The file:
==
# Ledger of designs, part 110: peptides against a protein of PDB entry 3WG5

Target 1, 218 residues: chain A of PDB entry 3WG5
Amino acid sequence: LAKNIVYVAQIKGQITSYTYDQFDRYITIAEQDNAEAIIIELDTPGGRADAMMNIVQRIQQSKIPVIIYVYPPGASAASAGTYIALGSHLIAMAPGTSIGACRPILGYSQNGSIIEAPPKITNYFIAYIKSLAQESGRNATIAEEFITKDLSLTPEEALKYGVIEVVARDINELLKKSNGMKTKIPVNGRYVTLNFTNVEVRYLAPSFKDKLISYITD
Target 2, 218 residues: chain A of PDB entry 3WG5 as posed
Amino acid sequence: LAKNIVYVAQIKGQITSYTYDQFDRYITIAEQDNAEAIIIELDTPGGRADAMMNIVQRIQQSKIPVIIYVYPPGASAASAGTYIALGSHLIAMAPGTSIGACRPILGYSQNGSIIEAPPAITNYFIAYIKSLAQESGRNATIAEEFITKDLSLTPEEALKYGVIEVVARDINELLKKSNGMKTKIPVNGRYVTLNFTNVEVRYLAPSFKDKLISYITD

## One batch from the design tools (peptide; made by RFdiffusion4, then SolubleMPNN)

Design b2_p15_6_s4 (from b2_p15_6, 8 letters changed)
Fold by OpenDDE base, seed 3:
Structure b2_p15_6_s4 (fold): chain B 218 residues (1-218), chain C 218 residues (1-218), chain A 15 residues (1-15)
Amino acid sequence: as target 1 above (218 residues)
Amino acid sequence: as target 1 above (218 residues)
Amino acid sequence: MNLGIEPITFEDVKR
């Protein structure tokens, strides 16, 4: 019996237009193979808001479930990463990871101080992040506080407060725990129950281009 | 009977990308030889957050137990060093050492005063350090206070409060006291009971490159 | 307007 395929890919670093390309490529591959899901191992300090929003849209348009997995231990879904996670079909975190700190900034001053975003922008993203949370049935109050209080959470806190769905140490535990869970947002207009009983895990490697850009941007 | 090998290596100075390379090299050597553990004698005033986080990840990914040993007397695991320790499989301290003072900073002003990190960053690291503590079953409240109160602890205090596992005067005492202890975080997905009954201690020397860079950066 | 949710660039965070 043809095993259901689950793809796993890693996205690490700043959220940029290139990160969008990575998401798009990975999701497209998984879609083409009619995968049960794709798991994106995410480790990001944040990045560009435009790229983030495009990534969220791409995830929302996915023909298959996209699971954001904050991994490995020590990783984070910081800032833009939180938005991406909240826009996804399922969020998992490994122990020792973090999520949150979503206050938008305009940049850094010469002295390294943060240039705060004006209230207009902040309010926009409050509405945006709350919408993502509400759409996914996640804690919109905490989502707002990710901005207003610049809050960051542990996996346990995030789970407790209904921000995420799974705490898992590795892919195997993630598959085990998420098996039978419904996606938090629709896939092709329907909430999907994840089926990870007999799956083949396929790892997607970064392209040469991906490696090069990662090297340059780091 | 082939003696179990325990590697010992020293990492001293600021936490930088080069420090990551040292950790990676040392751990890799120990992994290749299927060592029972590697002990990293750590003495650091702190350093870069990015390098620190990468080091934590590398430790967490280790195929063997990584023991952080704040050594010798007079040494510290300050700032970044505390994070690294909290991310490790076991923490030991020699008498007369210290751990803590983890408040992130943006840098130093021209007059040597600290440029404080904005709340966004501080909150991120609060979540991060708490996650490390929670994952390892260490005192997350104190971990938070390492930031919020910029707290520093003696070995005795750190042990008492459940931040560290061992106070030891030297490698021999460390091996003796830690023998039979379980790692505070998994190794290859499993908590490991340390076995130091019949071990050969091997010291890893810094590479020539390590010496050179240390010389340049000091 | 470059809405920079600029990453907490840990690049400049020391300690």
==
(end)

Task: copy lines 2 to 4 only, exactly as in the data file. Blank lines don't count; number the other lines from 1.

Target 1, 218 residues: chain A of PDB entry 3WG5
Amino acid sequence: LAKNIVYVAQIKGQITSYTYDQFDRYITIAEQDNAEAIIIELDTPGGRADAMMNIVQRIQQSKIPVIIYVYPPGASAASAGTYIALGSHLIAMAPGTSIGACRPILGYSQNGSIIEAPPKITNYFIAYIKSLAQESGRNATIAEEFITKDLSLTPEEALKYGVIEVVARDINELLKKSNGMKTKIPVNGRYVTLNFTNVEVRYLAPSFKDKLISYITD
Target 2, 218 residues: chain A of PDB entry 3WG5 as posed